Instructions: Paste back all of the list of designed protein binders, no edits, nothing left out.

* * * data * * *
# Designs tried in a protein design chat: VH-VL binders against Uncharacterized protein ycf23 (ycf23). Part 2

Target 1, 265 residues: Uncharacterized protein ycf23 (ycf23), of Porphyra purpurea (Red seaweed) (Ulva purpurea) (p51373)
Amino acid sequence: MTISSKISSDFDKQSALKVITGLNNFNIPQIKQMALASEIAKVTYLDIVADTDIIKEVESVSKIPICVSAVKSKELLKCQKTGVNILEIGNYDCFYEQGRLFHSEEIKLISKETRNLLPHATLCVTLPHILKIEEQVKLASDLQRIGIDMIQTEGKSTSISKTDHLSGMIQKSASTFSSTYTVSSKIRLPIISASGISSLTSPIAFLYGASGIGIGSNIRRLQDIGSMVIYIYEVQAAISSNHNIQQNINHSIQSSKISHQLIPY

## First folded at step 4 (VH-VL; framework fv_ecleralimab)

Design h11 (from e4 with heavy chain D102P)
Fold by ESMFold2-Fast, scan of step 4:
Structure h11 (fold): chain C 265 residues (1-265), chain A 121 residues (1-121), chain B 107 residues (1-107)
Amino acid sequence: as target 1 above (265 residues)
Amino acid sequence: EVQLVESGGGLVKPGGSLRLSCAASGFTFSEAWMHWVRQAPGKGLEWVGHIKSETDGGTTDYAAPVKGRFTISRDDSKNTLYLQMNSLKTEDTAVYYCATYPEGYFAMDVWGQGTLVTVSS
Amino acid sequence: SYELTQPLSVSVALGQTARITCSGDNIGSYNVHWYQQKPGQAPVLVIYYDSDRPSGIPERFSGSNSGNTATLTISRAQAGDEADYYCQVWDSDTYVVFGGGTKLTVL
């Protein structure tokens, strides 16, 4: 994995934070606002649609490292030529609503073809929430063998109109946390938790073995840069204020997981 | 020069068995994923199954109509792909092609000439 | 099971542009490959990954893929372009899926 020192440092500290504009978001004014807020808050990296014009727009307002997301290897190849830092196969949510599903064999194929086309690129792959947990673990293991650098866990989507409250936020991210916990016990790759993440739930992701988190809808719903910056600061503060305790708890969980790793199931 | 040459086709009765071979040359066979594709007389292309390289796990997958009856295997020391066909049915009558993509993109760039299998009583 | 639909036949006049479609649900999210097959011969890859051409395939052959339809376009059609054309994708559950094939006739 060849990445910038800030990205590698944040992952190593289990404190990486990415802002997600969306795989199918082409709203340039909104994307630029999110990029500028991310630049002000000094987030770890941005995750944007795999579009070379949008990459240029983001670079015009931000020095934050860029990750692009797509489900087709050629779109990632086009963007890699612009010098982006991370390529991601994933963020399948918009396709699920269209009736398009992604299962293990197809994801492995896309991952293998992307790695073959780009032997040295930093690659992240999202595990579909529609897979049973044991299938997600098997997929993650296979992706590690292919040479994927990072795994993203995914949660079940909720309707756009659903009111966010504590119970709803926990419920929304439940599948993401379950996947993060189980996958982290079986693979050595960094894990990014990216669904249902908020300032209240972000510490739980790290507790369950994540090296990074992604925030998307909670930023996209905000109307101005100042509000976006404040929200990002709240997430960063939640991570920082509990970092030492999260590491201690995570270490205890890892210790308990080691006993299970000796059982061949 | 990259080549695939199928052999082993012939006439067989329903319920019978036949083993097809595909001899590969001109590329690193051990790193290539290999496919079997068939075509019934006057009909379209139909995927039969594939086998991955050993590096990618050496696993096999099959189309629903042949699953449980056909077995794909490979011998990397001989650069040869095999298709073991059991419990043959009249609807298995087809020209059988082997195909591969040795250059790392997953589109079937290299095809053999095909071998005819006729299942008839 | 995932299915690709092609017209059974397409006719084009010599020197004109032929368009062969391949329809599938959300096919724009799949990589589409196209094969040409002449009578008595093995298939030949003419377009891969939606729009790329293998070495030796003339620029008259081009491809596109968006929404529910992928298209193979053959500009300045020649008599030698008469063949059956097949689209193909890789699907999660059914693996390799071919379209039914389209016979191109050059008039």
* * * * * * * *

# Designs tried in a protein design chat: VH-VL binders against Uncharacterized protein ycf23 (ycf23). Part 2

Target 1, 265 residues: Uncharacterized protein ycf23 (ycf23), of Porphyra purpurea (Red seaweed) (Ulva purpurea) (p51373)
Amino acid sequence: MTISSKISSDFDKQSALKVITGLNNFNIPQIKQMALASEIAKVTYLDIVADTDIIKEVESVSKIPICVSAVKSKELLKCQKTGVNILEIGNYDCFYEQGRLFHSEEIKLISKETRNLLPHATLCVTLPHILKIEEQVKLASDLQRIGIDMIQTEGKSTSISKTDHLSGMIQKSASTFSSTYTVSSKIRLPIISASGISSLTSPIAFLYGASGIGIGSNIRRLQDIGSMVIYIYEVQAAISSNHNIQQNINHSIQSSKISHQLIPY

## First folded at step 4 (VH-VL; framework fv_ecleralimab)

Design h11 (from e4 with heavy chain D102P)
Fold by ESMFold2-Fast, scan of step 4:
Structure h11 (fold): chain C 265 residues (1-265), chain A 121 residues (1-121), chain B 107 residues (1-107)
Amino acid sequence: as target 1 above (265 residues)
Amino acid sequence: EVQLVESGGGLVKPGGSLRLSCAASGFTFSEAWMHWVRQAPGKGLEWVGHIKSETDGGTTDYAAPVKGRFTISRDDSKNTLYLQMNSLKTEDTAVYYCATYPEGYFAMDVWGQGTLVTVSS
Amino acid sequence: SYELTQPLSVSVALGQTARITCSGDNIGSYNVHWYQQKPGQAPVLVIYYDSDRPSGIPERFSGSNSGNTATLTISRAQAGDEADYYCQVWDSDTYVVFGGGTKLTVL
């Protein structure tokens, strides 16, 4: 994995934070606002649609490292030529609503073809929430063998109109946390938790073995840069204020997981 | 020069068995994923199954109509792909092609000439 | 099971542009490959990954893929372009899926 020192440092500290504009978001004014807020808050990296014009727009307002997301290897190849830092196969949510599903064999194929086309690129792959947990673990293991650098866990989507409250936020991210916990016990790759993440739930992701988190809808719903910056600061503060305790708890969980790793199931 | 040459086709009765071979040359066979594709007389292309390289796990997958009856295997020391066909049915009558993509993109760039299998009583 | 639909036949006049479609649900999210097959011969890859051409395939052959339809376009059609054309994708559950094939006739 060849990445910038800030990205590698944040992952190593289990404190990486990415802002997600969306795989199918082409709203340039909104994307630029999110990029500028991310630049002000000094987030770890941005995750944007795999579009070379949008990459240029983001670079015009931000020095934050860029990750692009797509489900087709050629779109990632086009963007890699612009010098982006991370390529991601994933963020399948918009396709699920269209009736398009992604299962293990197809994801492995896309991952293998992307790695073959780009032997040295930093690659992240999202595990579909529609897979049973044991299938997600098997997929993650296979992706590690292919040479994927990072795994993203995914949660079940909720309707756009659903009111966010504590119970709803926990419920929304439940599948993401379950996947993060189980996958982290079986693979050595960094894990990014990216669904249902908020300032209240972000510490739980790290507790369950994540090296990074992604925030998307909670930023996209905000109307101005100042509000976006404040929200990002709240997430960063939640991570920082509990970092030492999260590491201690995570270490205890890892210790308990080691006993299970000796059982061949 | 990259080549695939199928052999082993012939006439067989329903319920019978036949083993097809595909001899590969001109590329690193051990790193290539290999496919079997068939075509019934006057009909379209139909995927039969594939086998991955050993590096990618050496696993096999099959189309629903042949699953449980056909077995794909490979011998990397001989650069040869095999298709073991059991419990043959009249609807298995087809020209059988082997195909591969040795250059790392997953589109079937290299095809053999095909071998005819006729299942008839 | 995932299915690709092609017209059974397409006719084009010599020197004109032929368009062969391949329809599938959300096919724009799949990589589409196209094969040409002449009578008595093995298939030949003419377009891969939606729009790329293998070495030796003339620029008259081009491809596109968006929404529910992928298209193979053959500009300045020649008599030698008469063949059956097949689209193909890789699907999660059914693996390799071919379209039914389209016979191109050059008039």